Davies, Peter J. School of Integrative Plant Science, Cornell University, Ithaca, New York.
Last reviewed:March 2019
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- Three major parts of plant physiology
- Levels of organization
- Breeding and genetic engineering
- Global significance of plants
- Related Primary Literature
- Additional Reading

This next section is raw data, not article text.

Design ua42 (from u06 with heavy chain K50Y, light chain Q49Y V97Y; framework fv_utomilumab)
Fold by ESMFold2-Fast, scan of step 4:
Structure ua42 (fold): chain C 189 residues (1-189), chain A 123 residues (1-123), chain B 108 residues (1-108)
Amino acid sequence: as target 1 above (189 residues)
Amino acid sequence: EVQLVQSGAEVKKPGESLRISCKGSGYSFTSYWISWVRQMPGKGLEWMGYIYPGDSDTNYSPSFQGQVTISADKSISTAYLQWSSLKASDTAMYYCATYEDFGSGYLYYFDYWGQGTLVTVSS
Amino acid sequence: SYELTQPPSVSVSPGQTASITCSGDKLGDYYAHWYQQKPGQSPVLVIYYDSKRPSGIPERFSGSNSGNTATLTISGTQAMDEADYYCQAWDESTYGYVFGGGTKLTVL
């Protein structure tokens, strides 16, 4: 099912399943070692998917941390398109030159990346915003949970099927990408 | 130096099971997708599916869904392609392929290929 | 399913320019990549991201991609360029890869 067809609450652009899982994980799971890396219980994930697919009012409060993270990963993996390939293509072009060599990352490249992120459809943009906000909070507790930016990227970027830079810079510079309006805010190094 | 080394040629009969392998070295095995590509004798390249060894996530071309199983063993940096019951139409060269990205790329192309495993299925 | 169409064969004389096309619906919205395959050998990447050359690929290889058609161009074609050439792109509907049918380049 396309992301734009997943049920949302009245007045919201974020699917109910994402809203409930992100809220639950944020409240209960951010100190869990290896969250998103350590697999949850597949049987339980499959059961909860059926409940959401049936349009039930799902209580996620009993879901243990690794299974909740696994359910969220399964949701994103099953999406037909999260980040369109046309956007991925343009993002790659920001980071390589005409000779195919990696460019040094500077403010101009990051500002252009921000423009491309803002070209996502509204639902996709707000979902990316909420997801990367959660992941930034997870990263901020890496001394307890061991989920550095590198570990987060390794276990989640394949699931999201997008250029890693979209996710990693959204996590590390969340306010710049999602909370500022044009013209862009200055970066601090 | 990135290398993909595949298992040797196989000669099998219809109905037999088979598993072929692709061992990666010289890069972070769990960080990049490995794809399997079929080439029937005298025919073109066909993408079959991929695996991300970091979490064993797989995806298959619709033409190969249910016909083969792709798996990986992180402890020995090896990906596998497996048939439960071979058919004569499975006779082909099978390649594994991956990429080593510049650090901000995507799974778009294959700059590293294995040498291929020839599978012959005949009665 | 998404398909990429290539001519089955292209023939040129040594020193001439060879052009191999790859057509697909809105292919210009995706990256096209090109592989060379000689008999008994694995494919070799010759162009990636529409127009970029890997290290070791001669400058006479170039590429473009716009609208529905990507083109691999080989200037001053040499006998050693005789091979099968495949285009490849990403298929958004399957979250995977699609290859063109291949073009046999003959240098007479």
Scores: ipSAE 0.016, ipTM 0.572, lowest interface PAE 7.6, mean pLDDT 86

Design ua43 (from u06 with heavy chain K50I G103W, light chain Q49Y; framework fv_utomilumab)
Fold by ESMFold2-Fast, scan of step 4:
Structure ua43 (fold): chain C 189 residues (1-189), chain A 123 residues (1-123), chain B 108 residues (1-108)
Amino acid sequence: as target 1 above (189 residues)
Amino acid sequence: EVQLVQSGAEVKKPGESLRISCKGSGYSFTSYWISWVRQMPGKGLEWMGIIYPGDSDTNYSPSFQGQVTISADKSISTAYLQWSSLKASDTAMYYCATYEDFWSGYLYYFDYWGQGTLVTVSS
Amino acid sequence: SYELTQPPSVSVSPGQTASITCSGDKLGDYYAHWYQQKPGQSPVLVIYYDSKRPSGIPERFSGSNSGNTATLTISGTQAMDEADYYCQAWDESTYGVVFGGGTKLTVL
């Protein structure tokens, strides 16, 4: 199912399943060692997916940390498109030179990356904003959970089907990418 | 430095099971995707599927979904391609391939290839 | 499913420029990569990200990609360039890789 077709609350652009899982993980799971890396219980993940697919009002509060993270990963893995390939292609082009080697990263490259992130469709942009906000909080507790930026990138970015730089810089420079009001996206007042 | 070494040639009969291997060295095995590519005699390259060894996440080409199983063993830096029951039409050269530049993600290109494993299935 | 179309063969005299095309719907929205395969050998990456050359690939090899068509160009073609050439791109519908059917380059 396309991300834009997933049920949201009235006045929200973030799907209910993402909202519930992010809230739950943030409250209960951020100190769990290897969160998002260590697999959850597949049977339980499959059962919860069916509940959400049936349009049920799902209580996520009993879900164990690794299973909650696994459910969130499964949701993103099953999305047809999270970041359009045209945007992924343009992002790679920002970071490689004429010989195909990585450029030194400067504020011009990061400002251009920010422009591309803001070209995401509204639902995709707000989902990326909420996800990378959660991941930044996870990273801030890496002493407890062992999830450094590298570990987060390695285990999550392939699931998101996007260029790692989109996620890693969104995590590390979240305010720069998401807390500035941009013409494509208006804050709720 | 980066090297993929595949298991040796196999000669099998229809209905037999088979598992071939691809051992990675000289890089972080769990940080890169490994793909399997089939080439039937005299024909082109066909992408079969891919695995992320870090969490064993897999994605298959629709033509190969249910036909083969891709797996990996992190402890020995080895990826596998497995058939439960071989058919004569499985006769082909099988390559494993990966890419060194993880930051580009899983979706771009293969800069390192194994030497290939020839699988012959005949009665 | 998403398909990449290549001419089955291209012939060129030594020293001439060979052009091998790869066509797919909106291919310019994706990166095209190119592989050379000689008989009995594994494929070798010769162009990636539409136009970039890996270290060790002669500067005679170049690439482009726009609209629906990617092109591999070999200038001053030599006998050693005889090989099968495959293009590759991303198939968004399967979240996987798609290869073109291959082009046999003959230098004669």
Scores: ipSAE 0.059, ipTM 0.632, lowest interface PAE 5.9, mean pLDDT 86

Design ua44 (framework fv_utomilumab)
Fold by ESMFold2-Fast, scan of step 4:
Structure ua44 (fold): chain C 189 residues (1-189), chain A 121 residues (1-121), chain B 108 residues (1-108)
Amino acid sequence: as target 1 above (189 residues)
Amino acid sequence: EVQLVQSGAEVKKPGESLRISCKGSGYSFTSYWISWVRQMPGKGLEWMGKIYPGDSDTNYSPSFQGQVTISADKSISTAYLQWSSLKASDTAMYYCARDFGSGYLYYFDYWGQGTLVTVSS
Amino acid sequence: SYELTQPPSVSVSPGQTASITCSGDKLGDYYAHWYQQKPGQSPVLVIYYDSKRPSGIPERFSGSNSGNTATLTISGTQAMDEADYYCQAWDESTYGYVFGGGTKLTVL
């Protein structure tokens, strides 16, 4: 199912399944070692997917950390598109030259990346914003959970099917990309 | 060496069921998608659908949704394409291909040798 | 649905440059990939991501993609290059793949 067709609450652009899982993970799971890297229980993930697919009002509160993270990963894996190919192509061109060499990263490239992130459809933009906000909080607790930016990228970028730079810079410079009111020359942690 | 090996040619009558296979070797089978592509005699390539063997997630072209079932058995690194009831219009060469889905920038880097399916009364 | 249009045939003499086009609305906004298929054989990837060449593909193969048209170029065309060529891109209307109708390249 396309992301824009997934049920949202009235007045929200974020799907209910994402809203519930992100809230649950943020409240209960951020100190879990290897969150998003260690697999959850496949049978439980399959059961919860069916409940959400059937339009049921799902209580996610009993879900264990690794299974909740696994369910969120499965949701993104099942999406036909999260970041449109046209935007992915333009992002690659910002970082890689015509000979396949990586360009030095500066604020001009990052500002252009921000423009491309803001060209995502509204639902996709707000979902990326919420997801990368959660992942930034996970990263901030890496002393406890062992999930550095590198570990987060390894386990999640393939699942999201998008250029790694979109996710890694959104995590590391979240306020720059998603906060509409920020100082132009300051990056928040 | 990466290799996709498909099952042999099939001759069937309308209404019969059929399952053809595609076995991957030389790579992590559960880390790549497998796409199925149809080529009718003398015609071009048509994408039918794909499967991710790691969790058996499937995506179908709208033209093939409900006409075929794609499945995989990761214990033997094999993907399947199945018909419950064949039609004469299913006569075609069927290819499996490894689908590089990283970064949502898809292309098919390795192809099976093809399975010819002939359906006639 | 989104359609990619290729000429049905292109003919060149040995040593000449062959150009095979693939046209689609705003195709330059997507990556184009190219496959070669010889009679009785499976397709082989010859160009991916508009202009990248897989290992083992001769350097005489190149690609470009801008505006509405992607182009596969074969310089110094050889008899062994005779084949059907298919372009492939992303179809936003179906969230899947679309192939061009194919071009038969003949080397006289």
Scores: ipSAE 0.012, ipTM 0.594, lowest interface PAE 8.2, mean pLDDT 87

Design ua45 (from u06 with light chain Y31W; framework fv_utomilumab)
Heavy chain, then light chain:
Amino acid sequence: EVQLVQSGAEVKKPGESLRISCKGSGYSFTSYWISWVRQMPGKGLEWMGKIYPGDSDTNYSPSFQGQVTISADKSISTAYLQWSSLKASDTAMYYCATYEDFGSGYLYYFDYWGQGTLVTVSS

The branch of plant sciences that aims to understand how plants live, function, and grow. Plant physiology is the discipline of botany concerned with the actions and mechanisms that occur in plants (Fig. 1). It seeks to understand all aspects and manifestations of plant life. Ultimately, the objective of plant physiology is to explain the life processes of plants by a minimal number of comprehensive principles founded in biology, chemistry, physics, and mathematics. However, plant physiology is a good deal more than the simple sum of these scientific disciplines. Physiology, in a general sense, aims at understanding the function of the whole organism. It strives at preserving the organism's integrity, and it needs more than the principles and methods of biochemistry and biophysics, for example, to do this. In addition, plant physiology relies ever more intensively on the genetic sciences in explaining how an organism's genetic makeup directs the growth and functioning of the plant and its interaction with the world around it. See also: Botany; Genetics; Plant; Plant growth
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